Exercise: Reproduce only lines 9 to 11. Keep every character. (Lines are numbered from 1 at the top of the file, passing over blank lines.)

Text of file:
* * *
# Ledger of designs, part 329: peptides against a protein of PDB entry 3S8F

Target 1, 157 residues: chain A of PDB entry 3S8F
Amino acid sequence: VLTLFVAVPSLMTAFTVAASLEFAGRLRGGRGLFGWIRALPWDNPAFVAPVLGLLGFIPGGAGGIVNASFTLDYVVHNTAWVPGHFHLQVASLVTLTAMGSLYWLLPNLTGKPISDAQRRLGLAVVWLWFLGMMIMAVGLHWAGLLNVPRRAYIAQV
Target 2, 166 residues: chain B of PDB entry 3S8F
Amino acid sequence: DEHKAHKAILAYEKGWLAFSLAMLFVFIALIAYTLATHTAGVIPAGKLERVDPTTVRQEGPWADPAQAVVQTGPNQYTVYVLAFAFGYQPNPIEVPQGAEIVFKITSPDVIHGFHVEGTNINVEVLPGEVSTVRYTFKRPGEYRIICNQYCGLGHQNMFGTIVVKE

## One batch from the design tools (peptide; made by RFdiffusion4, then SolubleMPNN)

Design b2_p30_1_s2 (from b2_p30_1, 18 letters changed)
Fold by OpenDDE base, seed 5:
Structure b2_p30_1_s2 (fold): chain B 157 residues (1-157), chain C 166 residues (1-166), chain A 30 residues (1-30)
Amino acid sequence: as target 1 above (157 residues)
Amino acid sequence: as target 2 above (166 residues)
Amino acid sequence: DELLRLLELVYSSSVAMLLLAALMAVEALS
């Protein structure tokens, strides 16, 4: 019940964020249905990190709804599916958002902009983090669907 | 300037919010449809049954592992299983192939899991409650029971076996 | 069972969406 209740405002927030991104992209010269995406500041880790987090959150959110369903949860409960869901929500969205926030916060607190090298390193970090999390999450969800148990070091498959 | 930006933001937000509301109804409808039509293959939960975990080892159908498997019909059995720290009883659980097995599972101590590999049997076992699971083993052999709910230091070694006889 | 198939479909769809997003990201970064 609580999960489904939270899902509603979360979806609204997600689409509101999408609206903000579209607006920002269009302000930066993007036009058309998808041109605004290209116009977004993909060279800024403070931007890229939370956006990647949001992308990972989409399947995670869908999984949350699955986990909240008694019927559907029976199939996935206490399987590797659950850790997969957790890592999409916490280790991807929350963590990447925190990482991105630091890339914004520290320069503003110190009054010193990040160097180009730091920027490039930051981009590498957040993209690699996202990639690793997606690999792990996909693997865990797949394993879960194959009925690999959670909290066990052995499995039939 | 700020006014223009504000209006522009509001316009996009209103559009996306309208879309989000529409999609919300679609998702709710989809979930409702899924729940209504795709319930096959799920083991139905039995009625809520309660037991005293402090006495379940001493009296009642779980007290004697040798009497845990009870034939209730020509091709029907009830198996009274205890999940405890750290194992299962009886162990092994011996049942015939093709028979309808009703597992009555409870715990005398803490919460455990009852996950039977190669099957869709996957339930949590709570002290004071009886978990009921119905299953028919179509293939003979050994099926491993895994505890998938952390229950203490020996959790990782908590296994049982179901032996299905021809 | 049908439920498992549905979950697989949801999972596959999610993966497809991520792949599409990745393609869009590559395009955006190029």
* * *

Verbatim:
Structure b2_p30_1_s2 (fold): chain B 157 residues (1-157), chain C 166 residues (1-166), chain A 30 residues (1-30)
Amino acid sequence: as target 1 above (157 residues)
Amino acid sequence: as target 2 above (166 residues)